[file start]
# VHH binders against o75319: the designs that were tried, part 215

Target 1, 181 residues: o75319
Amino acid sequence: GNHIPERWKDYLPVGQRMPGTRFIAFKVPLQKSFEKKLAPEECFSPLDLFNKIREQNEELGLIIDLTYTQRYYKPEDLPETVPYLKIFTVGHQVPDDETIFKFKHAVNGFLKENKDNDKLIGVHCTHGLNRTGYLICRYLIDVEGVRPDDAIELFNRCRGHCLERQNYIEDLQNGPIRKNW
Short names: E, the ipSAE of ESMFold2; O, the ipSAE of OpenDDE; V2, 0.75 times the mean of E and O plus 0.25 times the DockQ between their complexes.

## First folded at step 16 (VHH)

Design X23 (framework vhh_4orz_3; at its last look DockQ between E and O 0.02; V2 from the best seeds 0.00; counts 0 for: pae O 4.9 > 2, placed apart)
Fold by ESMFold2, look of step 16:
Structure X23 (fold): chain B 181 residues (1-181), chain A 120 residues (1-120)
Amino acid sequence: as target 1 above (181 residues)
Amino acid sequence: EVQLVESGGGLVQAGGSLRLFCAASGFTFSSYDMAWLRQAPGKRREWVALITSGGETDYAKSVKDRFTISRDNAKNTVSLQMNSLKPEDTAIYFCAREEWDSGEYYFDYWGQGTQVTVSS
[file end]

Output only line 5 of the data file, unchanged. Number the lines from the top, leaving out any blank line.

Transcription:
## First folded at step 16 (VHH)